Reggie Middleton: Economic Cycle Frozen at Top of the Bubble

Benzinga Radio recently had a chance to speak with Reggie Middleton, the founder of Mr. Middleton is an investor who guides a small team of independent analysts. His research is widely circulated among banks, hedge funds, and institutional and individual investors. Reggie has appeared on Bloomberg Television, CNBC, BBC World News, and CNN among others, and his prescient investment calls have been detailed in publications such as Fortune and Crain's New York.

The primary topic of Benzinga's discussion with Mr. Middleton centered on the unfolding Eurozone sovereign debt crisis, which continues to hold financial markets hostage. According to Middleton, the term "contagion" or "virus" when describing what is taking place in Europe is misleading. It is less a matter of market distrust and rising sovereign yields in one country spreading to another, and more a problem of a faulty foundation with regard to the entire EU and euro currency.

He said, "the problems were inherent from the beginning - from the inception of the Eurozone and the euro in general." He added, "a building was built upon a faulty foundation." Middleton noted that one of the core problems that is taking place in the EU is the fact that countries such as Greece lack true sovereignty due to the structure of the monetary union. As such, they are unable to print their own money in order to try and manage their debt burden.

Given this structure, Middleton said that there is only one way out of the current crisis, "and that is debt destruction." He added, "in order for any economic progress to be made, the debt needs to be destroyed." The reason why politicians and finance leaders refuse to take this step, however, is because it will trigger the bankruptcy of institutions who hold this debt. Due to the highly leveraged nature of many of the banks and other entities who have take on this debt, even a small haircut could destroy their capital base. According to Middleton, this group includes "nearly all of the major European banks."

Essentially, the strategy right now is to continue to "kick the can down the road," but eventually extremely harsh consequences will have to be faced. Economic value will be destroyed through either the European Central Bank's printing presses (eventually) or outright debt destruction through hard defaults. The likely consequences, according to Middleton, include "significant recessionary pressures." He said that the optimistic outlook is a "hard landing," but added that such a view is so optimistic that it is basically "unrealistic." Rather, Europe will face a "deep recession which could potentially become a depression," and the entire banking system will be restructured.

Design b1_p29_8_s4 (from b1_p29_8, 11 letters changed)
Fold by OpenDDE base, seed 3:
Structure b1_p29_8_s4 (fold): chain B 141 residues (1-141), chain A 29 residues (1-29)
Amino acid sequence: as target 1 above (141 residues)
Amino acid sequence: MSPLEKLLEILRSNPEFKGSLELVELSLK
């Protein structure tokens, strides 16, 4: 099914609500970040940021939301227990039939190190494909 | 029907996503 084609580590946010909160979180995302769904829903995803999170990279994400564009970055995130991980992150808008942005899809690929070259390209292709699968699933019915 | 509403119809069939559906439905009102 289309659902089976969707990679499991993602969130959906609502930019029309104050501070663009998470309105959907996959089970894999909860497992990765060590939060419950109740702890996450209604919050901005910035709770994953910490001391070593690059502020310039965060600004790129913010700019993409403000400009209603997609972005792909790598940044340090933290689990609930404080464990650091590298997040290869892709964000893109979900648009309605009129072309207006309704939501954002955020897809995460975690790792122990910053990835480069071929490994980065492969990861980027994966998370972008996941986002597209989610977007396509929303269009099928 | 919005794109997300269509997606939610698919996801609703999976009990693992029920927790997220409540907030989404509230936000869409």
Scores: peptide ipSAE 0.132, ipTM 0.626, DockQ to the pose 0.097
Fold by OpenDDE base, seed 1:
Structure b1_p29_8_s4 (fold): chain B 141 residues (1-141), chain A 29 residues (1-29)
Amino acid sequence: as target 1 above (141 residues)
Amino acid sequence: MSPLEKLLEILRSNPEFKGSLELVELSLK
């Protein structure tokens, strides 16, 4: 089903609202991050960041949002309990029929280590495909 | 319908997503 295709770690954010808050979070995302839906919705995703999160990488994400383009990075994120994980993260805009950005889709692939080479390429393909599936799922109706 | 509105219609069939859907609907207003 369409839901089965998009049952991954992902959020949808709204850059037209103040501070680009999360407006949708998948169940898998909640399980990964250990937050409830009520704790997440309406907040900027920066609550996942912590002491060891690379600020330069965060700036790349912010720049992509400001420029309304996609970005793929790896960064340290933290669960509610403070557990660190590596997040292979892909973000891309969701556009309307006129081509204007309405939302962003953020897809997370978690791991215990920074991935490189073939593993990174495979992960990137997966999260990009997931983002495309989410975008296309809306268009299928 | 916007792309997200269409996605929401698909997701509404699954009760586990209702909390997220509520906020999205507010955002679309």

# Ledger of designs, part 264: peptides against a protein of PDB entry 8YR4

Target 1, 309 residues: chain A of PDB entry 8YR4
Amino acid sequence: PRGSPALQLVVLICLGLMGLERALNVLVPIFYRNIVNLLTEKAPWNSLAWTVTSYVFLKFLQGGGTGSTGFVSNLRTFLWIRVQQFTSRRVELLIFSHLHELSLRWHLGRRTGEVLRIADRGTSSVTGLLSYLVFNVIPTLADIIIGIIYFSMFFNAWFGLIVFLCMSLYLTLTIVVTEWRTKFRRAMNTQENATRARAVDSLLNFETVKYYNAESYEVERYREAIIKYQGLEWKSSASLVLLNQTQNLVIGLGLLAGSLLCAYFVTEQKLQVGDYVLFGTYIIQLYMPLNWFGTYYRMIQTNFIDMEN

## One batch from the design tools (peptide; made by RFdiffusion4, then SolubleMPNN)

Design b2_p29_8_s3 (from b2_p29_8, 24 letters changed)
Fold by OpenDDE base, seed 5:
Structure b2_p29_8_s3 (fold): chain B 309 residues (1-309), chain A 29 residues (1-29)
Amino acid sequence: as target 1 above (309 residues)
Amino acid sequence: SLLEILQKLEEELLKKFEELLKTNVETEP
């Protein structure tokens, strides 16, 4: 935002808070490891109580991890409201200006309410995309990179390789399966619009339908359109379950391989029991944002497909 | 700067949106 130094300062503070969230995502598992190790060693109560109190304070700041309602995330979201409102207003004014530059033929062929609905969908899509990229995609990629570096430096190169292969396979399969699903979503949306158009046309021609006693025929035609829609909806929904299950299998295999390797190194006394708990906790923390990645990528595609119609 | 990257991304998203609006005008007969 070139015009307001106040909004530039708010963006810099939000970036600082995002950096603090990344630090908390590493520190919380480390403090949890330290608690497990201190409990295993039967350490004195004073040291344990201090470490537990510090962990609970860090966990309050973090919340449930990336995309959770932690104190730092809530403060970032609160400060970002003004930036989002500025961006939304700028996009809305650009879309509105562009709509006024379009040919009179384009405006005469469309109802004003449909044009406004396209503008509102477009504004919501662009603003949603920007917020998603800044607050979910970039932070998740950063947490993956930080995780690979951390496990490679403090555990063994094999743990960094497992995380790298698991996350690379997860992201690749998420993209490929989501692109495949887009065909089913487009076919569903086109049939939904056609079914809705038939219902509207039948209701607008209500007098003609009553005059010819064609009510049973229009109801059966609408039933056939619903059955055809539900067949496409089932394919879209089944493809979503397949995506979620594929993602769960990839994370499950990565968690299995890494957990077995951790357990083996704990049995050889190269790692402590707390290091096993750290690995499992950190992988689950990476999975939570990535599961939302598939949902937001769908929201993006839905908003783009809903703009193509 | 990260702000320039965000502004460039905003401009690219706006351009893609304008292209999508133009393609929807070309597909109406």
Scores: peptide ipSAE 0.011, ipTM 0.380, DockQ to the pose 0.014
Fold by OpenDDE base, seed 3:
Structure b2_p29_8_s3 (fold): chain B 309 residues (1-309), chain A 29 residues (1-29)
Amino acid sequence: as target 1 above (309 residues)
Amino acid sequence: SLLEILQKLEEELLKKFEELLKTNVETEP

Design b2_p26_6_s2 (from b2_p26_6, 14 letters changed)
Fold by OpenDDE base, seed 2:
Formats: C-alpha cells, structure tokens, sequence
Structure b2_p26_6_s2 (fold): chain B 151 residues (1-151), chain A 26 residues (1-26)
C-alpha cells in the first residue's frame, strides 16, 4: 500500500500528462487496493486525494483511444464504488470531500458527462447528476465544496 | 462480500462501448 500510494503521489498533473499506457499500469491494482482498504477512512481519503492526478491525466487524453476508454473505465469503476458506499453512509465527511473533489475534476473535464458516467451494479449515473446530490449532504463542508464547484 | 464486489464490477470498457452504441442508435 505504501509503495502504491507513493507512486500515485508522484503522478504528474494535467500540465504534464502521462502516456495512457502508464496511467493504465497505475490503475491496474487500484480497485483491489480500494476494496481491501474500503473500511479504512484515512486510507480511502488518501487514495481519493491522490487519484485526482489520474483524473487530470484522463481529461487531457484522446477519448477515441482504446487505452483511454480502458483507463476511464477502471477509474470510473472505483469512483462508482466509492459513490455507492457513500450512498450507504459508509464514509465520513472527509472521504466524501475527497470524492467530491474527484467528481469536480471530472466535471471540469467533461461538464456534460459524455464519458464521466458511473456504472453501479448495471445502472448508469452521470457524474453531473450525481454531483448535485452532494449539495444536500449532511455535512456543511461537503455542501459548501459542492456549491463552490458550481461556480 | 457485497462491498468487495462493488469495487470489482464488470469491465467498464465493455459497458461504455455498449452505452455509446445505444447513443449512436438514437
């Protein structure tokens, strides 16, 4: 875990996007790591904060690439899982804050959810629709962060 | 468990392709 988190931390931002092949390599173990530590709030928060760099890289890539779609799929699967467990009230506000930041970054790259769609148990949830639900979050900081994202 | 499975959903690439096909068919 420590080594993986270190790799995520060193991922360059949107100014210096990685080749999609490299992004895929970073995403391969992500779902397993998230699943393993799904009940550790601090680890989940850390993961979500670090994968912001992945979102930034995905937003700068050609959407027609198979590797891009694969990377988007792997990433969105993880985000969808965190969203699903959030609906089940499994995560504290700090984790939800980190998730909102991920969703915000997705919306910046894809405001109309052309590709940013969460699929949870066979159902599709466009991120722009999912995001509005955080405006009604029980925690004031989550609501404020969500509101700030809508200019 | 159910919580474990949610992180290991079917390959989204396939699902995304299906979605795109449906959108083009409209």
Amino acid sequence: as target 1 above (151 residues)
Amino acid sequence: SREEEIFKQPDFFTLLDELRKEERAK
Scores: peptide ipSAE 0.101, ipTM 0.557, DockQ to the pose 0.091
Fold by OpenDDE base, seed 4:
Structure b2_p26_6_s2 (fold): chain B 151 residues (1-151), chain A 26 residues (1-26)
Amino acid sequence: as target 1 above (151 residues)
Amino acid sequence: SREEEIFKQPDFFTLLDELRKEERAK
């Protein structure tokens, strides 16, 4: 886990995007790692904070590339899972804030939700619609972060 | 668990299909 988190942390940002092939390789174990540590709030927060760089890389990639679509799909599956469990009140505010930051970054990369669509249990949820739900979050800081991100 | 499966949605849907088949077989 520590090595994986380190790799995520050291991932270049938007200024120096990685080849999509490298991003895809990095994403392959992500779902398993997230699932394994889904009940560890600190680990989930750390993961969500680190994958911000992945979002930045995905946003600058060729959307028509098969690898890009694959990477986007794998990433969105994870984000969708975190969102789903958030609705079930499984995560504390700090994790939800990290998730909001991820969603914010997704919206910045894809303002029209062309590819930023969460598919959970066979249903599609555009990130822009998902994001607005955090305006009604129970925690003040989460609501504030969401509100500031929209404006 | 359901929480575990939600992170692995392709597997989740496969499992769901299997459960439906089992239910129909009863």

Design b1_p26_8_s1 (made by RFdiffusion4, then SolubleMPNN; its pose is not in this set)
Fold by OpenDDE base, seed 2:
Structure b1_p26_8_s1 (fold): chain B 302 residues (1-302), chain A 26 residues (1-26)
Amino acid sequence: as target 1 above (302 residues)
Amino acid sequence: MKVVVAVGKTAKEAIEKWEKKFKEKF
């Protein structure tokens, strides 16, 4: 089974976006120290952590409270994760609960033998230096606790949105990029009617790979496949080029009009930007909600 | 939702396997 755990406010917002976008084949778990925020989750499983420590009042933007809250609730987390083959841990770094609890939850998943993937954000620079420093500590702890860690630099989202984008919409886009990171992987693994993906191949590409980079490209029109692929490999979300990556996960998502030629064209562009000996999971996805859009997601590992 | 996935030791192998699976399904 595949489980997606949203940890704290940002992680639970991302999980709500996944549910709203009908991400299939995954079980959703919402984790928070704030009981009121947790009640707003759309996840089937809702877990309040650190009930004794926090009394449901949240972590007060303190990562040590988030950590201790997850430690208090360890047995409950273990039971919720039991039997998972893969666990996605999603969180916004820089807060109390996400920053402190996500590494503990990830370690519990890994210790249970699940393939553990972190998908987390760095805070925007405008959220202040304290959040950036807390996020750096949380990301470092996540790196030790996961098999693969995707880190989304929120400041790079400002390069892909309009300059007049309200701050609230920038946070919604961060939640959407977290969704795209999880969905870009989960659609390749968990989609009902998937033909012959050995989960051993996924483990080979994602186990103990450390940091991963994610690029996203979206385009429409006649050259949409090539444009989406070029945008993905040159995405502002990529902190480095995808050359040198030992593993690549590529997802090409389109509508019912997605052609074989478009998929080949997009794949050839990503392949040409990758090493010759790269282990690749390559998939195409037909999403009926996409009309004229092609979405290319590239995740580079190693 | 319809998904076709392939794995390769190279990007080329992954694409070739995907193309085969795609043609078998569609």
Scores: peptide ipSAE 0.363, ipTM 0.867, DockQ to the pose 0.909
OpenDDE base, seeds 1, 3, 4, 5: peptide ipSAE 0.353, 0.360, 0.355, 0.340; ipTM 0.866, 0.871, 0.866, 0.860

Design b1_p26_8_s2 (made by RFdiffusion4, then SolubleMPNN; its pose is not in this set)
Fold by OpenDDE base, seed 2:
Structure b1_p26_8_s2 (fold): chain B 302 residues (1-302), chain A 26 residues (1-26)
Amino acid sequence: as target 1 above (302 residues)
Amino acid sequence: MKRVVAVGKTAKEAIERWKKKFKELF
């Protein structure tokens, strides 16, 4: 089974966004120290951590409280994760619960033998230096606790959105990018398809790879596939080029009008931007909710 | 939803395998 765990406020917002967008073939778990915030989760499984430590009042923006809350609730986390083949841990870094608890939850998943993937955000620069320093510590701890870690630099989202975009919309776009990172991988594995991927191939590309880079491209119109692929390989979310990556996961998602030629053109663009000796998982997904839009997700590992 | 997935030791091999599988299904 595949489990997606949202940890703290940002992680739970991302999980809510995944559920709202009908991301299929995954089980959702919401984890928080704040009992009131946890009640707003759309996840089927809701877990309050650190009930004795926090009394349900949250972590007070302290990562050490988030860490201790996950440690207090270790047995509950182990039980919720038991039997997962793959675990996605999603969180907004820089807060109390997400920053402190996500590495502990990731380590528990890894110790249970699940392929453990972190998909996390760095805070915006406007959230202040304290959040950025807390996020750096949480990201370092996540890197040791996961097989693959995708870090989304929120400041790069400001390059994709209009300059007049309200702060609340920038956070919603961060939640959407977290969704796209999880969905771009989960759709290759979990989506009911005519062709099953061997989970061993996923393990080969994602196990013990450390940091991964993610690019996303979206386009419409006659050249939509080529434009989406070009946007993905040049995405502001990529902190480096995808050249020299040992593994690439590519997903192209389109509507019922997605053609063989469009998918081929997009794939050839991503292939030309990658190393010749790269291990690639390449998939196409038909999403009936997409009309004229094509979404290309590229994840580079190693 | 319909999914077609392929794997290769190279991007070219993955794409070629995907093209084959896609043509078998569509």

As bad as this sounds, however, Middleton views such an outcome as being cathartic. He noted that banks have been going out of business for 2,000 years and that the sun still came up every morning. The fundamental economic problem facing the developed world today is that monetary and political authorities have attempted to "freeze the economic cycle at the top of a bubble," and refuse to allow market forces to liquidate bad debt and allow the system to re-set. Until this happens, according to Middleton, there will be no growth. He said, "you have to let the economic cycle run," and that the refusal to do so just exacerbates the eventual crash.

This is where much of the developed world finds itself today. When the consequences of this reality are finally realized, Middleton said that he believes there will be significant "social, economic and political turmoil." In Europe, this could manifest itself in war. He said that he is not necessarily predicting a war, but noted that "all of the ingredients are there." In examining how his outlook relates to what the market is currently predicting, Middleton said that the market is not pricing in such a dire outcome because "the market isn't pricing in anything right now, because true market pricing is non-existent." He added, "what is perceived as market pricing right now is, in my opinion, just market manipulation."

Middleton noted that interest rates no longer are an accurate reflection of risk due to Fed policy, as well as similar policies being enacted by global central banks. He said that this is causing a distortion in the fundamentals, and as such, current market prices do not necessarily reflect accurate valuations, but rather reflect an atmosphere of extreme, stimulative, manipulation. Middleton believes that the current market situation, where reality is being distorted by fiscal and monetary policy, will resolve itself in a big move in either direction once "reality sets in." He is betting that the next cycle will be another crash. He said that "we will finish the 2008 correction because it was artificially postponed by a global cartel of central bankers who tried to trick the market."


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